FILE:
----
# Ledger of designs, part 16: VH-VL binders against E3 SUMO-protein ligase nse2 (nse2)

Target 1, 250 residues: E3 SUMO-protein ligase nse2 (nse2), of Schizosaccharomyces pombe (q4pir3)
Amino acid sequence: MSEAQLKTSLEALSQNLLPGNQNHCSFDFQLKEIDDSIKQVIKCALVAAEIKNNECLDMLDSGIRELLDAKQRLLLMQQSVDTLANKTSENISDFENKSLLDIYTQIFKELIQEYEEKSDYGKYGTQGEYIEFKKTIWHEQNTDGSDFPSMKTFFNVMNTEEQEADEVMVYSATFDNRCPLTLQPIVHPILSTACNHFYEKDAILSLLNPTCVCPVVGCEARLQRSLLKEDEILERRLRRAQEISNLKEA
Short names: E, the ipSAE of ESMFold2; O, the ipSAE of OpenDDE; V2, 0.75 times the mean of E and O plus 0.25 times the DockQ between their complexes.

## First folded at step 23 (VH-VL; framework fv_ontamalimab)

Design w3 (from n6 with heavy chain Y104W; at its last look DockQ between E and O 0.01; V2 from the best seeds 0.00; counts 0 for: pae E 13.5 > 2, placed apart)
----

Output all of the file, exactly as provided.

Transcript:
# Ledger of designs, part 16: VH-VL binders against E3 SUMO-protein ligase nse2 (nse2)

Target 1, 250 residues: E3 SUMO-protein ligase nse2 (nse2), of Schizosaccharomyces pombe (q4pir3)
Amino acid sequence: MSEAQLKTSLEALSQNLLPGNQNHCSFDFQLKEIDDSIKQVIKCALVAAEIKNNECLDMLDSGIRELLDAKQRLLLMQQSVDTLANKTSENISDFENKSLLDIYTQIFKELIQEYEEKSDYGKYGTQGEYIEFKKTIWHEQNTDGSDFPSMKTFFNVMNTEEQEADEVMVYSATFDNRCPLTLQPIVHPILSTACNHFYEKDAILSLLNPTCVCPVVGCEARLQRSLLKEDEILERRLRRAQEISNLKEA
Short names: E, the ipSAE of ESMFold2; O, the ipSAE of OpenDDE; V2, 0.75 times the mean of E and O plus 0.25 times the DockQ between their complexes.

## First folded at step 23 (VH-VL; framework fv_ontamalimab)

Design w3 (from n6 with heavy chain Y104W; at its last look DockQ between E and O 0.01; V2 from the best seeds 0.00; counts 0 for: pae E 13.5 > 2, placed apart)